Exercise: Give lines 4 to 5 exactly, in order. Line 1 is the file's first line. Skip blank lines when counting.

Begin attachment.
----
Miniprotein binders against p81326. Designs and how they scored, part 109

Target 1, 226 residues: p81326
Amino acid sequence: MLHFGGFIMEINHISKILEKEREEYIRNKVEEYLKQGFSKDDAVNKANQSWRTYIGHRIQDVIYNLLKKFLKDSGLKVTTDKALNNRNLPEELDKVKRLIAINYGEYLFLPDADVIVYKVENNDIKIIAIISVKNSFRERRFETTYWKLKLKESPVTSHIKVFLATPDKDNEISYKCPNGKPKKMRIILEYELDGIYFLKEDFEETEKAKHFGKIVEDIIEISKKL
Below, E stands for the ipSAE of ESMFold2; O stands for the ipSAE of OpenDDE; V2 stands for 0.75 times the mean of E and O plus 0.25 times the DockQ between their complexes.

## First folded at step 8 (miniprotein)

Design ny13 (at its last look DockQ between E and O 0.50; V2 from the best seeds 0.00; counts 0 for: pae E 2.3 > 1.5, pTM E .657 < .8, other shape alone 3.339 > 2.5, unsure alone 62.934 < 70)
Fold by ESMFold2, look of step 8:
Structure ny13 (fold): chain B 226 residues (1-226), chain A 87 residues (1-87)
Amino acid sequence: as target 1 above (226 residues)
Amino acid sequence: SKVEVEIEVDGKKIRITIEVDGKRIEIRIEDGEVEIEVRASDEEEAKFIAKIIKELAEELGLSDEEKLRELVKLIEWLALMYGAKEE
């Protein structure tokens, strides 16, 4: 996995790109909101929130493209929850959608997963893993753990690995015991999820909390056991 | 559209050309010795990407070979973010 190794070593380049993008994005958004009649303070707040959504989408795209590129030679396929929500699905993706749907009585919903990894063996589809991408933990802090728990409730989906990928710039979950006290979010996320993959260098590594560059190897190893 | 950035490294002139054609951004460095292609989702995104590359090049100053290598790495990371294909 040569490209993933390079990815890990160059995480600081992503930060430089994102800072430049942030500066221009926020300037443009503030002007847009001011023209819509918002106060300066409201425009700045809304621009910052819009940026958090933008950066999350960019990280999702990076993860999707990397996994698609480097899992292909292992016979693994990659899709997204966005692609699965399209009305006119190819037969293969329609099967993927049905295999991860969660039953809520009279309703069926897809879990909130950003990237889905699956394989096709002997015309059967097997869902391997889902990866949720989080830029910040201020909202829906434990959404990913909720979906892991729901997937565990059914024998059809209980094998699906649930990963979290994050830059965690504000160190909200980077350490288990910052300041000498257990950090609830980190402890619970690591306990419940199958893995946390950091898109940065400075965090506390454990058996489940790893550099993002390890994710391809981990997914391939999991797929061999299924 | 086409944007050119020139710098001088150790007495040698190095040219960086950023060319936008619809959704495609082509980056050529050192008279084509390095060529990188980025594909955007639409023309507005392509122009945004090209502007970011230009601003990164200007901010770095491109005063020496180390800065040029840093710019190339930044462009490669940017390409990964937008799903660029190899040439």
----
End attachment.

Below, E stands for the ipSAE of ESMFold2; O stands for the ipSAE of OpenDDE; V2 stands for 0.75 times the mean of E and O plus 0.25 times the DockQ between their complexes.

## First folded at step 8 (miniprotein)